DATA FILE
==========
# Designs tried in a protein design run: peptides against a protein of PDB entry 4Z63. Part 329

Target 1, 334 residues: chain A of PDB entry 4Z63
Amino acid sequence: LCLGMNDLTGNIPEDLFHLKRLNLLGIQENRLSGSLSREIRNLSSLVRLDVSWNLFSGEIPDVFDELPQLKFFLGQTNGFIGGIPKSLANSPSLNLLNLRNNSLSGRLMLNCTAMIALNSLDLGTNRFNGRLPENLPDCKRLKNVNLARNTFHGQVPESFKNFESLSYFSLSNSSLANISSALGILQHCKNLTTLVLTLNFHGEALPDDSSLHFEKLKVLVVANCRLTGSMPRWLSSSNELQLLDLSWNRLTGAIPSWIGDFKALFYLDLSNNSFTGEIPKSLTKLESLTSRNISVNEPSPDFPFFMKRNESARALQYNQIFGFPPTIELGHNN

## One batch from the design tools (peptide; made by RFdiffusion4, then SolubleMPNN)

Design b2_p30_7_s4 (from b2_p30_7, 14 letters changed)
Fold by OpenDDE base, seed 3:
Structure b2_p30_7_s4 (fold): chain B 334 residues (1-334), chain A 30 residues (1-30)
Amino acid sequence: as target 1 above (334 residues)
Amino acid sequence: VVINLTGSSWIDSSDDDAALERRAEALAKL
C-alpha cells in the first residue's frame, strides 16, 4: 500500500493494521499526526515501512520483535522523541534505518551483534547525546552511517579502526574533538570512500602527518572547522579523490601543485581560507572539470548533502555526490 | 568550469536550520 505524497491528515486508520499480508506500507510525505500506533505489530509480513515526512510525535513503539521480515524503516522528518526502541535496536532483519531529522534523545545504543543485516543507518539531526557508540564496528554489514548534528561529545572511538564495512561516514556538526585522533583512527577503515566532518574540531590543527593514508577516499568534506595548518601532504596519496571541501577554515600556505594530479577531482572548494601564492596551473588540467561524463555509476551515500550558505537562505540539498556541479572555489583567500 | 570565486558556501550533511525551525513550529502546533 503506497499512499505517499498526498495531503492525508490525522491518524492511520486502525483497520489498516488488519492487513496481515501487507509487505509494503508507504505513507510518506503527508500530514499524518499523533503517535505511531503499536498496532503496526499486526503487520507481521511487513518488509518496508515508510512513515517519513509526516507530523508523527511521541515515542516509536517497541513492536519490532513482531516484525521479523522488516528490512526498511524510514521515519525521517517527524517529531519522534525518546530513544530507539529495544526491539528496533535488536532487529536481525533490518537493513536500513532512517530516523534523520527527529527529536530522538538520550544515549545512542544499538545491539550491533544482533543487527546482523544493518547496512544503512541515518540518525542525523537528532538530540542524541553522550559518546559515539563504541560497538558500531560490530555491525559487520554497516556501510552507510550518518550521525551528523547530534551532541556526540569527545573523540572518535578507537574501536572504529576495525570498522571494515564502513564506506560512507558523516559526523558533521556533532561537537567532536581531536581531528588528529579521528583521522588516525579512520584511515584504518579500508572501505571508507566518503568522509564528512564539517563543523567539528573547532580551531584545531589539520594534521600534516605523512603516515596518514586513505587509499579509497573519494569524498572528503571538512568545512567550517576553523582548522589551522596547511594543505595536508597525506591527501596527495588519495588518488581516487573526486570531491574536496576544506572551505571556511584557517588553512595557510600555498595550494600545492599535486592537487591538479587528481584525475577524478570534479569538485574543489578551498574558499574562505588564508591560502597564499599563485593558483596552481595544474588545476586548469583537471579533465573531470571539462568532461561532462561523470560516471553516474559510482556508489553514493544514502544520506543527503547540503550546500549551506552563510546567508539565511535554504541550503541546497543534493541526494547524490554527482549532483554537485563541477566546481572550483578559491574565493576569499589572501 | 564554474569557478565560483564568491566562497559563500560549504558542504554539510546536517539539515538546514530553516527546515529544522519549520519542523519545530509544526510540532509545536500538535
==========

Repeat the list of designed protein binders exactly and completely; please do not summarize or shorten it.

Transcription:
# Designs tried in a protein design run: peptides against a protein of PDB entry 4Z63. Part 329

Target 1, 334 residues: chain A of PDB entry 4Z63
Amino acid sequence: LCLGMNDLTGNIPEDLFHLKRLNLLGIQENRLSGSLSREIRNLSSLVRLDVSWNLFSGEIPDVFDELPQLKFFLGQTNGFIGGIPKSLANSPSLNLLNLRNNSLSGRLMLNCTAMIALNSLDLGTNRFNGRLPENLPDCKRLKNVNLARNTFHGQVPESFKNFESLSYFSLSNSSLANISSALGILQHCKNLTTLVLTLNFHGEALPDDSSLHFEKLKVLVVANCRLTGSMPRWLSSSNELQLLDLSWNRLTGAIPSWIGDFKALFYLDLSNNSFTGEIPKSLTKLESLTSRNISVNEPSPDFPFFMKRNESARALQYNQIFGFPPTIELGHNN

## One batch from the design tools (peptide; made by RFdiffusion4, then SolubleMPNN)

Design b2_p30_7_s4 (from b2_p30_7, 14 letters changed)
Fold by OpenDDE base, seed 3:
Structure b2_p30_7_s4 (fold): chain B 334 residues (1-334), chain A 30 residues (1-30)
Amino acid sequence: as target 1 above (334 residues)
Amino acid sequence: VVINLTGSSWIDSSDDDAALERRAEALAKL
C-alpha cells in the first residue's frame, strides 16, 4: 500500500493494521499526526515501512520483535522523541534505518551483534547525546552511517579502526574533538570512500602527518572547522579523490601543485581560507572539470548533502555526490 | 568550469536550520 505524497491528515486508520499480508506500507510525505500506533505489530509480513515526512510525535513503539521480515524503516522528518526502541535496536532483519531529522534523545545504543543485516543507518539531526557508540564496528554489514548534528561529545572511538564495512561516514556538526585522533583512527577503515566532518574540531590543527593514508577516499568534506595548518601532504596519496571541501577554515600556505594530479577531482572548494601564492596551473588540467561524463555509476551515500550558505537562505540539498556541479572555489583567500 | 570565486558556501550533511525551525513550529502546533 503506497499512499505517499498526498495531503492525508490525522491518524492511520486502525483497520489498516488488519492487513496481515501487507509487505509494503508507504505513507510518506503527508500530514499524518499523533503517535505511531503499536498496532503496526499486526503487520507481521511487513518488509518496508515508510512513515517519513509526516507530523508523527511521541515515542516509536517497541513492536519490532513482531516484525521479523522488516528490512526498511524510514521515519525521517517527524517529531519522534525518546530513544530507539529495544526491539528496533535488536532487529536481525533490518537493513536500513532512517530516523534523520527527529527529536530522538538520550544515549545512542544499538545491539550491533544482533543487527546482523544493518547496512544503512541515518540518525542525523537528532538530540542524541553522550559518546559515539563504541560497538558500531560490530555491525559487520554497516556501510552507510550518518550521525551528523547530534551532541556526540569527545573523540572518535578507537574501536572504529576495525570498522571494515564502513564506506560512507558523516559526523558533521556533532561537537567532536581531536581531528588528529579521528583521522588516525579512520584511515584504518579500508572501505571508507566518503568522509564528512564539517563543523567539528573547532580551531584545531589539520594534521600534516605523512603516515596518514586513505587509499579509497573519494569524498572528503571538512568545512567550517576553523582548522589551522596547511594543505595536508597525506591527501596527495588519495588518488581516487573526486570531491574536496576544506572551505571556511584557517588553512595557510600555498595550494600545492599535486592537487591538479587528481584525475577524478570534479569538485574543489578551498574558499574562505588564508591560502597564499599563485593558483596552481595544474588545476586548469583537471579533465573531470571539462568532461561532462561523470560516471553516474559510482556508489553514493544514502544520506543527503547540503550546500549551506552563510546567508539565511535554504541550503541546497543534493541526494547524490554527482549532483554537485563541477566546481572550483578559491574565493576569499589572501 | 564554474569557478565560483564568491566562497559563500560549504558542504554539510546536517539539515538546514530553516527546515529544522519549520519542523519545530509544526510540532509545536500538535